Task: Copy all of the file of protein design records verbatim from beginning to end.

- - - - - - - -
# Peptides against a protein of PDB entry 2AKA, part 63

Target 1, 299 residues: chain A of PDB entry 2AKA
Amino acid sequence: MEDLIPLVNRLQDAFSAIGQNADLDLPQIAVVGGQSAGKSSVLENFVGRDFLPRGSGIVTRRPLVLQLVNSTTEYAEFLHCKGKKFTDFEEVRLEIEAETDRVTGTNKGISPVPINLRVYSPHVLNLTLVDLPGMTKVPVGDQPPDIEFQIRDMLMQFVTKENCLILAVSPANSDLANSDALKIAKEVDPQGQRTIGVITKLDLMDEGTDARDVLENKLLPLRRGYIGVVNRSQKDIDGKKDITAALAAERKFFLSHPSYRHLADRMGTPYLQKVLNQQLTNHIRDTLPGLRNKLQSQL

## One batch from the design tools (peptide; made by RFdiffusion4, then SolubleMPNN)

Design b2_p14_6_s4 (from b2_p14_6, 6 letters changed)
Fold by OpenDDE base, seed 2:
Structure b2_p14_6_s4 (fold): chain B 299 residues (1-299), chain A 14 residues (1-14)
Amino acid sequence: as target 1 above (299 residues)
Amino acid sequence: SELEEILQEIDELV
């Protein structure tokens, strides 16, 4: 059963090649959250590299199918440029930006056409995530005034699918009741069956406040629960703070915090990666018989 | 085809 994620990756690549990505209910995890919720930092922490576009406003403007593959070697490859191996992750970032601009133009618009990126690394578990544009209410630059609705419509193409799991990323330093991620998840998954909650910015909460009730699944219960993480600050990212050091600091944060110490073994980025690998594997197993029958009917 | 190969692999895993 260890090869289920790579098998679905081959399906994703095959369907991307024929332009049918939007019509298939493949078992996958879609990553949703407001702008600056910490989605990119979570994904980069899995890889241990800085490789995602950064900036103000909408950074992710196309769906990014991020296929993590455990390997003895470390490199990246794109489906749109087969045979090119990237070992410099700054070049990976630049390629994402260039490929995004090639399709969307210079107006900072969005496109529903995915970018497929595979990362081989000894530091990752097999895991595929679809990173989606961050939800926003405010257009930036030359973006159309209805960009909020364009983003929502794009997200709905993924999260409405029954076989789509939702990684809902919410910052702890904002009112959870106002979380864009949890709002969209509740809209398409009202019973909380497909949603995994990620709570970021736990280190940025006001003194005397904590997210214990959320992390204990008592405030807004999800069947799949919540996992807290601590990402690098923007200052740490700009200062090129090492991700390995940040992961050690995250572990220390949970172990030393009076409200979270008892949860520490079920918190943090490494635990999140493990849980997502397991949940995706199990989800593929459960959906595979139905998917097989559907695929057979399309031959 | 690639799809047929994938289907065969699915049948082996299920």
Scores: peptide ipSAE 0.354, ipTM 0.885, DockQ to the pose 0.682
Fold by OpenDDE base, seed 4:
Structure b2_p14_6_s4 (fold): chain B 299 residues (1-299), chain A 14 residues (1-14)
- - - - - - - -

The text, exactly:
# Peptides against a protein of PDB entry 2AKA, part 63

Target 1, 299 residues: chain A of PDB entry 2AKA
Amino acid sequence: MEDLIPLVNRLQDAFSAIGQNADLDLPQIAVVGGQSAGKSSVLENFVGRDFLPRGSGIVTRRPLVLQLVNSTTEYAEFLHCKGKKFTDFEEVRLEIEAETDRVTGTNKGISPVPINLRVYSPHVLNLTLVDLPGMTKVPVGDQPPDIEFQIRDMLMQFVTKENCLILAVSPANSDLANSDALKIAKEVDPQGQRTIGVITKLDLMDEGTDARDVLENKLLPLRRGYIGVVNRSQKDIDGKKDITAALAAERKFFLSHPSYRHLADRMGTPYLQKVLNQQLTNHIRDTLPGLRNKLQSQL

## One batch from the design tools (peptide; made by RFdiffusion4, then SolubleMPNN)

Design b2_p14_6_s4 (from b2_p14_6, 6 letters changed)
Fold by OpenDDE base, seed 2:
Structure b2_p14_6_s4 (fold): chain B 299 residues (1-299), chain A 14 residues (1-14)
Amino acid sequence: as target 1 above (299 residues)
Amino acid sequence: SELEEILQEIDELV
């Protein structure tokens, strides 16, 4: 059963090649959250590299199918440029930006056409995530005034699918009741069956406040629960703070915090990666018989 | 085809 994620990756690549990505209910995890919720930092922490576009406003403007593959070697490859191996992750970032601009133009618009990126690394578990544009209410630059609705419509193409799991990323330093991620998840998954909650910015909460009730699944219960993480600050990212050091600091944060110490073994980025690998594997197993029958009917 | 190969692999895993 260890090869289920790579098998679905081959399906994703095959369907991307024929332009049918939007019509298939493949078992996958879609990553949703407001702008600056910490989605990119979570994904980069899995890889241990800085490789995602950064900036103000909408950074992710196309769906990014991020296929993590455990390997003895470390490199990246794109489906749109087969045979090119990237070992410099700054070049990976630049390629994402260039490929995004090639399709969307210079107006900072969005496109529903995915970018497929595979990362081989000894530091990752097999895991595929679809990173989606961050939800926003405010257009930036030359973006159309209805960009909020364009983003929502794009997200709905993924999260409405029954076989789509939702990684809902919410910052702890904002009112959870106002979380864009949890709002969209509740809209398409009202019973909380497909949603995994990620709570970021736990280190940025006001003194005397904590997210214990959320992390204990008592405030807004999800069947799949919540996992807290601590990402690098923007200052740490700009200062090129090492991700390995940040992961050690995250572990220390949970172990030393009076409200979270008892949860520490079920918190943090490494635990999140493990849980997502397991949940995706199990989800593929459960959906595979139905998917097989559907695929057979399309031959 | 690639799809047929994938289907065969699915049948082996299920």
Scores: peptide ipSAE 0.354, ipTM 0.885, DockQ to the pose 0.682
Fold by OpenDDE base, seed 4:
Structure b2_p14_6_s4 (fold): chain B 299 residues (1-299), chain A 14 residues (1-14)